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ARS Home » Plains Area » Bushland, Texas » Conservation and Production Research Laboratory » Livestock Nutrient Management Research » Research » Publications at this Location » Publication #309798

Title: Greenhouse gas emissions from beef cattle feedlot pen surfaces in Texas

item CASEY, KENNETH - Texas A&M Agrilife
item Waldrip, Heidi
item Todd, Richard
item Cole, Noel

Submitted to: ASA-CSSA-SSSA Annual Meeting Abstracts
Publication Type: Abstract Only
Publication Acceptance Date: 7/27/2014
Publication Date: 11/3/2014
Citation: Casey, K.D., Waldrip, H., Todd, R.W., Cole, N.A. 2014. Greenhouse gas emissions from beef cattle feedlot pen surfaces in Texas. ASA-CSSA-SSSA Annual Meeting Abstracts. Paper No.96-1.

Interpretive Summary:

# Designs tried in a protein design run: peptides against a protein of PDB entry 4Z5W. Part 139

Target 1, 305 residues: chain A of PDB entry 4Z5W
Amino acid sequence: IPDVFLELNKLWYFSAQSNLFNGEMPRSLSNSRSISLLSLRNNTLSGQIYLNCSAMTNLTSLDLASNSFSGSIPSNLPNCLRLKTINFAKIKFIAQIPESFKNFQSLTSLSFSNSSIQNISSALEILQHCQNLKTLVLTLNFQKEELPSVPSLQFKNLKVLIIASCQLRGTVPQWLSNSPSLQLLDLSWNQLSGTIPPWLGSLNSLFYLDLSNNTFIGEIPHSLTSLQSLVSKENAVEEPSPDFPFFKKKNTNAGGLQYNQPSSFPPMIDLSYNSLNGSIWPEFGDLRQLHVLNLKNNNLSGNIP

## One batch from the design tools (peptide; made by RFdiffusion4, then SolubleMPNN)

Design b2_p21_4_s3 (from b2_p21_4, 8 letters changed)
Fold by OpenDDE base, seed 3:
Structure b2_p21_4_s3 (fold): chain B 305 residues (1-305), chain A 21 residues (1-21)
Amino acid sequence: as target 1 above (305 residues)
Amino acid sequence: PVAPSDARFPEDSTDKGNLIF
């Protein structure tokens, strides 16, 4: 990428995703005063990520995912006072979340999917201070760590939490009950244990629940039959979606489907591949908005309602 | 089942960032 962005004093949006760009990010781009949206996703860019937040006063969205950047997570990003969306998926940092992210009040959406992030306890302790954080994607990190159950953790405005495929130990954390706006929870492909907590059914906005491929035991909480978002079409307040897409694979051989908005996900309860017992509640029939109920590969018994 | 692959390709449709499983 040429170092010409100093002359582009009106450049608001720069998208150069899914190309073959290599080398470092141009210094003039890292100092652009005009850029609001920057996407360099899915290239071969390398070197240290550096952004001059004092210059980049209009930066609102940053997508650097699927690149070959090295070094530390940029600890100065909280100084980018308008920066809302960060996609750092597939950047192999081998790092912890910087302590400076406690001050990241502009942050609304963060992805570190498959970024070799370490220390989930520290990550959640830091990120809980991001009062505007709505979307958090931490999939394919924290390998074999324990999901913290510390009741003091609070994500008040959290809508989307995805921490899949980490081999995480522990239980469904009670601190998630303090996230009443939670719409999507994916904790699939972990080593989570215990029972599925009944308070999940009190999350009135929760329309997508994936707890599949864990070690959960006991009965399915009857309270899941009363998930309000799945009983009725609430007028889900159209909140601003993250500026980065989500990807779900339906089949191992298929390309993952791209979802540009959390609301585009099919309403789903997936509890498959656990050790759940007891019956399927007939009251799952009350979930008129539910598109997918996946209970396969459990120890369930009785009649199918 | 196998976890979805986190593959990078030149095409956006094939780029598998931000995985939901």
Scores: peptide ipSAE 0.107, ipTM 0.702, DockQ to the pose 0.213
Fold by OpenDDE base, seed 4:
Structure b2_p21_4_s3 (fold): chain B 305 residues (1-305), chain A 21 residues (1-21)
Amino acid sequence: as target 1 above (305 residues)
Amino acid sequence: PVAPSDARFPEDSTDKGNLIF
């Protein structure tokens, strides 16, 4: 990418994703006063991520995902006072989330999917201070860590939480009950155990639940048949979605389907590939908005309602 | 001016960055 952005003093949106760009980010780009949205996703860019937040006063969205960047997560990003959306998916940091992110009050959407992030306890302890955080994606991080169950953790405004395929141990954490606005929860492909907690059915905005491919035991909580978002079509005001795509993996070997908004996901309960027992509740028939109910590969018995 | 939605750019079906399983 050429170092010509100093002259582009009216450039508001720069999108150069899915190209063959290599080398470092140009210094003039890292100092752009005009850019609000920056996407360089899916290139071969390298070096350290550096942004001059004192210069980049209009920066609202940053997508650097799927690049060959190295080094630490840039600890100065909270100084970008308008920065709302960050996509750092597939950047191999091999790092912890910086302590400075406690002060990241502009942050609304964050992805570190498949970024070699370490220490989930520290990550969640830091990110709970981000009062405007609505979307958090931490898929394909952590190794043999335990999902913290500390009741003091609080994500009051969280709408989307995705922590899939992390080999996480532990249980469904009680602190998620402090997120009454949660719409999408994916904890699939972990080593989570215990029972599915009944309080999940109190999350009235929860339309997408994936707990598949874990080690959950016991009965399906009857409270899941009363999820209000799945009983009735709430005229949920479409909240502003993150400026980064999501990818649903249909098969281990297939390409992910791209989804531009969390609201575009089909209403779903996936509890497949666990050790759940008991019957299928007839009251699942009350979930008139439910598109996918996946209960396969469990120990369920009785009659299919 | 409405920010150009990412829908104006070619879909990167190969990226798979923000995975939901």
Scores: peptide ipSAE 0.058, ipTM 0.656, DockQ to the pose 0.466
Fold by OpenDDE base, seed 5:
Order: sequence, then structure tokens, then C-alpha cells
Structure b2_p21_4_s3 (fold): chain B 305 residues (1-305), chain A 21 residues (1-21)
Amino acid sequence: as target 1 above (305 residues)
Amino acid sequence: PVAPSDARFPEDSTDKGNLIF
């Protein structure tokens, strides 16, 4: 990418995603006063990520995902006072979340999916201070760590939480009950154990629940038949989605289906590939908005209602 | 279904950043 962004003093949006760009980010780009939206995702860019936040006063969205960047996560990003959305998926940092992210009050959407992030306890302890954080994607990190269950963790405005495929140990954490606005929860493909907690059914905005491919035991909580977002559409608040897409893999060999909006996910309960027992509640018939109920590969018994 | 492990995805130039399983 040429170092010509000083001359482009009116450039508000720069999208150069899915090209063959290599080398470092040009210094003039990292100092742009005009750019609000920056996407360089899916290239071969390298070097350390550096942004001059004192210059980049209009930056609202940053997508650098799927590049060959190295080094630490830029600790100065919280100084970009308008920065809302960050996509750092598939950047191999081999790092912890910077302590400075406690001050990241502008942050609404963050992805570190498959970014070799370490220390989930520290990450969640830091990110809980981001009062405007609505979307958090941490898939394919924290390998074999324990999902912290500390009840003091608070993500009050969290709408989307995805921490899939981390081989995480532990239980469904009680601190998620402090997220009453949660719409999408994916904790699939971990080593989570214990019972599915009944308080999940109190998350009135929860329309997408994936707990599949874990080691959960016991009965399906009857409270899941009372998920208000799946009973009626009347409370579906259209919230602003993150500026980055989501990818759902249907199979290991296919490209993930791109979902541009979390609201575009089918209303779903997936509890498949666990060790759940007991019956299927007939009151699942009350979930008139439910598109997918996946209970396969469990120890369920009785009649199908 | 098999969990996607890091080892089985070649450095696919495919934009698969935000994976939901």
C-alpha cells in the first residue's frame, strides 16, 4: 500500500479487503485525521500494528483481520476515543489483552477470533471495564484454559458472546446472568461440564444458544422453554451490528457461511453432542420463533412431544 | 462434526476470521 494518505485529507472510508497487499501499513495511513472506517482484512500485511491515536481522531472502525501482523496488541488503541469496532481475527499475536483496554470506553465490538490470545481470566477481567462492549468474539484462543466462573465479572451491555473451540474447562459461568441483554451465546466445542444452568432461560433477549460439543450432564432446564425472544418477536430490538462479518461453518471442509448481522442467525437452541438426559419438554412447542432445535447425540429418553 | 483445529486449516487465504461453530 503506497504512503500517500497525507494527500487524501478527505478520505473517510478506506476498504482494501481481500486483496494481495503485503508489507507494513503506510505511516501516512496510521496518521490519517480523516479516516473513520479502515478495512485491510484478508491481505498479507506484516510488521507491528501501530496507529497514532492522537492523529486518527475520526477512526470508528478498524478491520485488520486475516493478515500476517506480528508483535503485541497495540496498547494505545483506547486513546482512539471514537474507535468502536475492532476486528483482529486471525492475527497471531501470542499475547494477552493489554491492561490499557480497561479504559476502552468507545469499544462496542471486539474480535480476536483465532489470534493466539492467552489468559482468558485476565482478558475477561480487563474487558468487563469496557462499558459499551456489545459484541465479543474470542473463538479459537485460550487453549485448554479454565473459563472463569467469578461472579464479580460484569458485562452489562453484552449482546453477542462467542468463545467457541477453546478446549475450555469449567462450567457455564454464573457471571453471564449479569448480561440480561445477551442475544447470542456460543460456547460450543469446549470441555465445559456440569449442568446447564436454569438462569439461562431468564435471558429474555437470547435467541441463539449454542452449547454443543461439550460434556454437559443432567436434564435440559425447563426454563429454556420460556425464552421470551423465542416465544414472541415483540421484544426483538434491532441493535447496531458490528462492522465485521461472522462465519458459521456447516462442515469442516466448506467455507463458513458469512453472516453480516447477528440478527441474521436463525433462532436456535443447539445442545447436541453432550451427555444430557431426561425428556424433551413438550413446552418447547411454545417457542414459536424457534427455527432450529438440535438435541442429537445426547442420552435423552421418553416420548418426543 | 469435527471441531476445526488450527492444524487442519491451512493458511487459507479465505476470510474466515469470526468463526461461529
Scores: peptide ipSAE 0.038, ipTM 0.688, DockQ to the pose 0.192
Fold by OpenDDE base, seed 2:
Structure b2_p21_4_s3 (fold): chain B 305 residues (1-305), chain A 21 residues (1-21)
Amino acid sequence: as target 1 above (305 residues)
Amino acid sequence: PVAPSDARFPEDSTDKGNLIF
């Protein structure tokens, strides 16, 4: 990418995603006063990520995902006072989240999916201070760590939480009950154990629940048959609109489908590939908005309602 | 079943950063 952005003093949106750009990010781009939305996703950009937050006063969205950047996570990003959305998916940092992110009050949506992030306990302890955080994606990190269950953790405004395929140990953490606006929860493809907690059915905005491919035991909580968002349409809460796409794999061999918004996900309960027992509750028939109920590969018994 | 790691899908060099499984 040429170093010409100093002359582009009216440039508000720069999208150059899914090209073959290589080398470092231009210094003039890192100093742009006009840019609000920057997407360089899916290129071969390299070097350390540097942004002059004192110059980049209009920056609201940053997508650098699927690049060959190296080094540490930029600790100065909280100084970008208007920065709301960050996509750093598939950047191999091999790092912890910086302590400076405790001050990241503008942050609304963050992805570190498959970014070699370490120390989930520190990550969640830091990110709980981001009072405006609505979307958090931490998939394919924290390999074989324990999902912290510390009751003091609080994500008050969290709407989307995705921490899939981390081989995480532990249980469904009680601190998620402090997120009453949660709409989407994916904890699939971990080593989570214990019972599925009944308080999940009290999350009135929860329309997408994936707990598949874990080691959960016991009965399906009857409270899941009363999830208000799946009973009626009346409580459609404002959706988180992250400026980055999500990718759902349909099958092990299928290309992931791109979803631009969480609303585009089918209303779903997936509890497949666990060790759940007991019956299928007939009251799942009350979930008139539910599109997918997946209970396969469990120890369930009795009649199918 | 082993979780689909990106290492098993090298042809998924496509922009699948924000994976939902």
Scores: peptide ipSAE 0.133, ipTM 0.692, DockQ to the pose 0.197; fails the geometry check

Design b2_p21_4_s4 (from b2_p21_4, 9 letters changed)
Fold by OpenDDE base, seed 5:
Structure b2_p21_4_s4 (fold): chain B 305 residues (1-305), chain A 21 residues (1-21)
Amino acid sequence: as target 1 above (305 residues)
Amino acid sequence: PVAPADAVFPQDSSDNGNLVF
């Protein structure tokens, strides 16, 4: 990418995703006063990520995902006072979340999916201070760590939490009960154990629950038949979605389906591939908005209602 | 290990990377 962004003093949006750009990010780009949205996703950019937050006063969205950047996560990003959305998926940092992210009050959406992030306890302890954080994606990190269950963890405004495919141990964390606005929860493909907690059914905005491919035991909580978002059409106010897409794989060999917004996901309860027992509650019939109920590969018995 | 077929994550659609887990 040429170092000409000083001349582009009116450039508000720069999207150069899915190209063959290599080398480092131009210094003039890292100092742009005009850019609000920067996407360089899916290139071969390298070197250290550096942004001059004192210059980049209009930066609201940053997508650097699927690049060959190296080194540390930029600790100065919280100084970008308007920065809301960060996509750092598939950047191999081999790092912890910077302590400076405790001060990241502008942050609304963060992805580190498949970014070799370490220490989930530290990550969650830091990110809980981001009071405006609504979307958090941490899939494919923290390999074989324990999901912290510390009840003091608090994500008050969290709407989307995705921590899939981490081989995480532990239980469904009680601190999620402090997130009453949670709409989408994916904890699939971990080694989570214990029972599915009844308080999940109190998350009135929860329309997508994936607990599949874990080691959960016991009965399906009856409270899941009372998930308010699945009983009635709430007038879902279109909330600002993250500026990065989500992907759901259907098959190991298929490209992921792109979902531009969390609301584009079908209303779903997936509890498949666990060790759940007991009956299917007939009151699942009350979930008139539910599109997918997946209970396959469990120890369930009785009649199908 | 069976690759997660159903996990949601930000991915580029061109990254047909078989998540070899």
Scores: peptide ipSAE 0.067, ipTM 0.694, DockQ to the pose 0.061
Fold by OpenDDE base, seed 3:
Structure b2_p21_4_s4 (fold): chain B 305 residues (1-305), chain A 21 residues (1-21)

Technical Abstract: Accurate estimation of greenhouse gas (GHG) emissions, including nitrous oxide and methane from open-lot beef cattle feedlots is an increasing concern given the current and potential future reporting requirements for GHG emissions. Research concerning nitrous oxide and methane fluxes from the manure management system at feedlots, however, has been very limited. This study was conducted to quantify nitrous oxide and methane flux rates from pen surfaces at two commercial beef cattle feedlots in the Texas Panhandle during 2013. Fluxes from pen surfaces were measured using 219 mm i.d., non-flow-through non-steady-state (NFT-NSS) chambers on 25 sampling days at 12:00 pm (Central Standard Time) during spring and fall, in five, 5-d measurement campaigns. Ten chambers were arranged in two rows of five, strategically covering representative areas of the pen, including areas near feedbunks and water troughs. Headspace samples were collected from the chambers at 0, 10, 20 and 30 min using 20 ml polypropylene syringes, transferred to evacuated 12 mL Exetainer vials, and analyzed using a gas chromatograph. From the nitrous oxide and methane concentrations, flux densities were calculated using the Quad method. Nitrous oxide fluxes varied considerably across the pen surface, generally being higher on manure mounds and at the toe slope of manure mounds. Median nitrous oxide-nitrogen fluxes for each 5-d campaign were 0.01, 0.01, 1.38, 1.14 and 0.17 mg m-2 h-1, respectively. Methane fluxes were generally low under the dry conditions experienced during the study but were considerably higher from moist areas and somewhat higher over manure mounds. Median methane fluxes for each 5-d campaign were 0.01, 0.44, 0.14, 0.01, and 0.22 mg m-2 h-1, respectively. Further ongoing work is investigating flux rates in other seasons and identifying contributing factors.